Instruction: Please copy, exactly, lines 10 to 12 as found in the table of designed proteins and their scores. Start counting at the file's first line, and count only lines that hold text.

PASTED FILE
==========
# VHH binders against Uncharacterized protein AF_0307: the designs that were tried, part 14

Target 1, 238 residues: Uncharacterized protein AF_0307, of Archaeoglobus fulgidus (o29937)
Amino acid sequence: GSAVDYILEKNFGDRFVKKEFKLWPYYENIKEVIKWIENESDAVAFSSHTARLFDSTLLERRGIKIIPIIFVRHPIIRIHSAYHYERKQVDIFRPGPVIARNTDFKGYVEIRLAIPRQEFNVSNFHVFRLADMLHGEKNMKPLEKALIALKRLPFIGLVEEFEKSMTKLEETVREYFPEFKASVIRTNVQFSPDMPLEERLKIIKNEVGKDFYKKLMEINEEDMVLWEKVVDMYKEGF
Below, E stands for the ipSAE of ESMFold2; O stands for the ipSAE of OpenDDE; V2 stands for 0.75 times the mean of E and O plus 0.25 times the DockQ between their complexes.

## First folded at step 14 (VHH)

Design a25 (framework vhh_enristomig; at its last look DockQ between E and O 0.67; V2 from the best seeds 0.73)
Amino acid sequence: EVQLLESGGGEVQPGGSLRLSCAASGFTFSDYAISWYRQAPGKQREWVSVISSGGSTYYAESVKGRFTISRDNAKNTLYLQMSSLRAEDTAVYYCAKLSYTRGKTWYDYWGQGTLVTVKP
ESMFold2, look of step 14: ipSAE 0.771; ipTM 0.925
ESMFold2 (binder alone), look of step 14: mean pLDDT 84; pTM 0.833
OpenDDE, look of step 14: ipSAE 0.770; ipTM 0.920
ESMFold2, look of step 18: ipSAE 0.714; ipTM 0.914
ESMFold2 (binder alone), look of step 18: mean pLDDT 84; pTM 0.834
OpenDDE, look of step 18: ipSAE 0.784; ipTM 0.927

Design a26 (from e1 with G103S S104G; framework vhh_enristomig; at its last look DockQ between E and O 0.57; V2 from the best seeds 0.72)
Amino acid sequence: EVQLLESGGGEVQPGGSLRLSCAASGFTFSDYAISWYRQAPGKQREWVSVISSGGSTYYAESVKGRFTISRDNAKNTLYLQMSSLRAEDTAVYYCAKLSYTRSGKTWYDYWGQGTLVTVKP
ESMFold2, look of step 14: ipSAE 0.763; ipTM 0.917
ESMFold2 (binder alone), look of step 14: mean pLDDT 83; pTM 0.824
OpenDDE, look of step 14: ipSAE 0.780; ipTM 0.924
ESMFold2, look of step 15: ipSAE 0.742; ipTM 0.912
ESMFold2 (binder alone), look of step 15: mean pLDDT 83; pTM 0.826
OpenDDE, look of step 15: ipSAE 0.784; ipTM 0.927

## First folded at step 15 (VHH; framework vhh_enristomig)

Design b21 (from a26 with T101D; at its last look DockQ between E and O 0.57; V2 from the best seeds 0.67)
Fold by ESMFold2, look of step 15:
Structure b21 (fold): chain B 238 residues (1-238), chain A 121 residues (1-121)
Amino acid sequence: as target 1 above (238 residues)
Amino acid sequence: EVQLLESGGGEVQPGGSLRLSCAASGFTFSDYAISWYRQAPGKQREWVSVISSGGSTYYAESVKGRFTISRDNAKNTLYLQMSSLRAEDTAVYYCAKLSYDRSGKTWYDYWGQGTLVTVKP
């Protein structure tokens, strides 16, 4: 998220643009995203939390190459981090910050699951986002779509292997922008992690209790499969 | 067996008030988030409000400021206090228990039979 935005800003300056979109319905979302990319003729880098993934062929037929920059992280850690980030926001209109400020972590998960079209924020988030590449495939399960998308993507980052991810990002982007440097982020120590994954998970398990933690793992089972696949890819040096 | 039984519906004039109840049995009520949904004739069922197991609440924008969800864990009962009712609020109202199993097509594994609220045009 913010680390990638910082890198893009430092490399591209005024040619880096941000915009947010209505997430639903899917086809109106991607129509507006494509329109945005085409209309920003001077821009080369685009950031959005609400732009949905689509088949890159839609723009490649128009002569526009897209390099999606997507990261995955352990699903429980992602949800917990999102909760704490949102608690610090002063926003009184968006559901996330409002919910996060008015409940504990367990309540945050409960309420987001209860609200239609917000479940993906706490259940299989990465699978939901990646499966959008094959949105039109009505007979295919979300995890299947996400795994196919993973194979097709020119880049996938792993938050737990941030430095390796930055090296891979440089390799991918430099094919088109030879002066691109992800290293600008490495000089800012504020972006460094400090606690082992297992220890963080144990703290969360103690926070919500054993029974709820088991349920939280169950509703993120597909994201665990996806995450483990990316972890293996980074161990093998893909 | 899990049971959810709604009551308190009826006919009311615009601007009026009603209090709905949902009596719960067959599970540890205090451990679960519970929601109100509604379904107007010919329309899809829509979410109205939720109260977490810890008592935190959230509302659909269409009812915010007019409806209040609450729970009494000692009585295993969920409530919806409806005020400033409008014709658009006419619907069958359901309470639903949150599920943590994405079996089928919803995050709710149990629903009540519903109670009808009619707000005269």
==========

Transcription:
OpenDDE, look of step 14: ipSAE 0.770; ipTM 0.920
ESMFold2, look of step 18: ipSAE 0.714; ipTM 0.914
ESMFold2 (binder alone), look of step 18: mean pLDDT 84; pTM 0.834